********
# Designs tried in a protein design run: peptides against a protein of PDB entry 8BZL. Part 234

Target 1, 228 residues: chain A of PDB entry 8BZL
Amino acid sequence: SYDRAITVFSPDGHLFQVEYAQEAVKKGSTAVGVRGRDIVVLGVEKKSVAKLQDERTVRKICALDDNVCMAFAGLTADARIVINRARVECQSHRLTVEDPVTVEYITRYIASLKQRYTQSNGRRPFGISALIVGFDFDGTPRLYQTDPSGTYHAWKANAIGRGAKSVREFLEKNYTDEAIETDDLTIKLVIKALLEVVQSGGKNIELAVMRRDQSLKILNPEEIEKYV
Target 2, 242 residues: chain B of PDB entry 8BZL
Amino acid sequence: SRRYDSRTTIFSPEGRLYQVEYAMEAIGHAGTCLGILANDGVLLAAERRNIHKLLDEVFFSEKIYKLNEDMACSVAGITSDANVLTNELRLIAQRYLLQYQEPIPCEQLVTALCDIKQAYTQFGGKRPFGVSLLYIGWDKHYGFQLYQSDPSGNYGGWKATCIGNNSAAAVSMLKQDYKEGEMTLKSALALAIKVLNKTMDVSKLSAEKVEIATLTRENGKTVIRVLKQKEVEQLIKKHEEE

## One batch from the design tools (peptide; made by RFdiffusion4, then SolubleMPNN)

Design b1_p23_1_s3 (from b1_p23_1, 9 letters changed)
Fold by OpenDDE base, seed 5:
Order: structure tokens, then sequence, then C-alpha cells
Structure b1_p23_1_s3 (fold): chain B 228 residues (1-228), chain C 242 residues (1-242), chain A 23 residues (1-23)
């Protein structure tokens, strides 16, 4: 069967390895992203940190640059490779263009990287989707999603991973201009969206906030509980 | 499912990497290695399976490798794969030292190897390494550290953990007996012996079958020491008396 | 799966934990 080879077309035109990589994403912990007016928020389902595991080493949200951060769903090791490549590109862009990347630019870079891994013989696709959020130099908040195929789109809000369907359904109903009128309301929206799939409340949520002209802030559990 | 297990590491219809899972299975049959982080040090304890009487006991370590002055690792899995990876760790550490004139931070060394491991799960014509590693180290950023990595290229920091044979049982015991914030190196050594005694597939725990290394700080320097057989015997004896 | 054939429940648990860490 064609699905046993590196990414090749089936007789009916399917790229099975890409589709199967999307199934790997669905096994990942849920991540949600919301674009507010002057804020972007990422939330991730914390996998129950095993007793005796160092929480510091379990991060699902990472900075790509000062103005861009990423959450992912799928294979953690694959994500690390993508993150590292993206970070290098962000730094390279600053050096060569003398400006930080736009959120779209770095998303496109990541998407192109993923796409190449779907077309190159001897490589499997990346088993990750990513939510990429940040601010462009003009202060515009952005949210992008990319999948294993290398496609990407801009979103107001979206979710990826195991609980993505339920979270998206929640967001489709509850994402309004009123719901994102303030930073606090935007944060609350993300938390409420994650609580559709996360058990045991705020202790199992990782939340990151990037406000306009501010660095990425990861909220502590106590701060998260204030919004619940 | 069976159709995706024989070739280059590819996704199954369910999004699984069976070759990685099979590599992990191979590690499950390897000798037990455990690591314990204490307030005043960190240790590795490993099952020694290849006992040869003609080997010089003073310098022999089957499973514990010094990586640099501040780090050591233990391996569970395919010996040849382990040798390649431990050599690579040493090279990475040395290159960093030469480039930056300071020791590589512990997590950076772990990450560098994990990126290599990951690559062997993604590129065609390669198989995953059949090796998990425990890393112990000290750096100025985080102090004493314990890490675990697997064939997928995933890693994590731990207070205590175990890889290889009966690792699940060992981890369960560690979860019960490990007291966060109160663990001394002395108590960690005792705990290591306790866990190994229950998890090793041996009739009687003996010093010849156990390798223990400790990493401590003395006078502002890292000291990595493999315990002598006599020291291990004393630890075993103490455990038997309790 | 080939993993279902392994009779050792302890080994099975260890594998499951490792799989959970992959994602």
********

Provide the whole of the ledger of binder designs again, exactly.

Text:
# Designs tried in a protein design run: peptides against a protein of PDB entry 8BZL. Part 234

Target 1, 228 residues: chain A of PDB entry 8BZL
Amino acid sequence: SYDRAITVFSPDGHLFQVEYAQEAVKKGSTAVGVRGRDIVVLGVEKKSVAKLQDERTVRKICALDDNVCMAFAGLTADARIVINRARVECQSHRLTVEDPVTVEYITRYIASLKQRYTQSNGRRPFGISALIVGFDFDGTPRLYQTDPSGTYHAWKANAIGRGAKSVREFLEKNYTDEAIETDDLTIKLVIKALLEVVQSGGKNIELAVMRRDQSLKILNPEEIEKYV
Target 2, 242 residues: chain B of PDB entry 8BZL
Amino acid sequence: SRRYDSRTTIFSPEGRLYQVEYAMEAIGHAGTCLGILANDGVLLAAERRNIHKLLDEVFFSEKIYKLNEDMACSVAGITSDANVLTNELRLIAQRYLLQYQEPIPCEQLVTALCDIKQAYTQFGGKRPFGVSLLYIGWDKHYGFQLYQSDPSGNYGGWKATCIGNNSAAAVSMLKQDYKEGEMTLKSALALAIKVLNKTMDVSKLSAEKVEIATLTRENGKTVIRVLKQKEVEQLIKKHEEE

## One batch from the design tools (peptide; made by RFdiffusion4, then SolubleMPNN)

Design b1_p23_1_s3 (from b1_p23_1, 9 letters changed)
Fold by OpenDDE base, seed 5:
Order: structure tokens, then sequence, then C-alpha cells
Structure b1_p23_1_s3 (fold): chain B 228 residues (1-228), chain C 242 residues (1-242), chain A 23 residues (1-23)
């Protein structure tokens, strides 16, 4: 069967390895992203940190640059490779263009990287989707999603991973201009969206906030509980 | 499912990497290695399976490798794969030292190897390494550290953990007996012996079958020491008396 | 799966934990 080879077309035109990589994403912990007016928020389902595991080493949200951060769903090791490549590109862009990347630019870079891994013989696709959020130099908040195929789109809000369907359904109903009128309301929206799939409340949520002209802030559990 | 297990590491219809899972299975049959982080040090304890009487006991370590002055690792899995990876760790550490004139931070060394491991799960014509590693180290950023990595290229920091044979049982015991914030190196050594005694597939725990290394700080320097057989015997004896 | 054939429940648990860490 064609699905046993590196990414090749089936007789009916399917790229099975890409589709199967999307199934790997669905096994990942849920991540949600919301674009507010002057804020972007990422939330991730914390996998129950095993007793005796160092929480510091379990991060699902990472900075790509000062103005861009990423959450992912799928294979953690694959994500690390993508993150590292993206970070290098962000730094390279600053050096060569003398400006930080736009959120779209770095998303496109990541998407192109993923796409190449779907077309190159001897490589499997990346088993990750990513939510990429940040601010462009003009202060515009952005949210992008990319999948294993290398496609990407801009979103107001979206979710990826195991609980993505339920979270998206929640967001489709509850994402309004009123719901994102303030930073606090935007944060609350993300938390409420994650609580559709996360058990045991705020202790199992990782939340990151990037406000306009501010660095990425990861909220502590106590701060998260204030919004619940 | 069976159709995706024989070739280059590819996704199954369910999004699984069976070759990685099979590599992990191979590690499950390897000798037990455990690591314990204490307030005043960190240790590795490993099952020694290849006992040869003609080997010089003073310098022999089957499973514990010094990586640099501040780090050591233990391996569970395919010996040849382990040798390649431990050599690579040493090279990475040395290159960093030469480039930056300071020791590589512990997590950076772990990450560098994990990126290599990951690559062997993604590129065609390669198989995953059949090796998990425990890393112990000290750096100025985080102090004493314990890490675990697997064939997928995933890693994590731990207070205590175990890889290889009966690792699940060992981890369960560690979860019960490990007291966060109160663990001394002395108590960690005792705990290591306790866990190994229950998890090793041996009739009687003996010093010849156990390798223990400790990493401590003395006078502002890292000291990595493999315990002598006599020291291990004393630890075993103490455990038997309790 | 080939993993279902392994009779050792302890080994099975260890594998499951490792799989959970992959994602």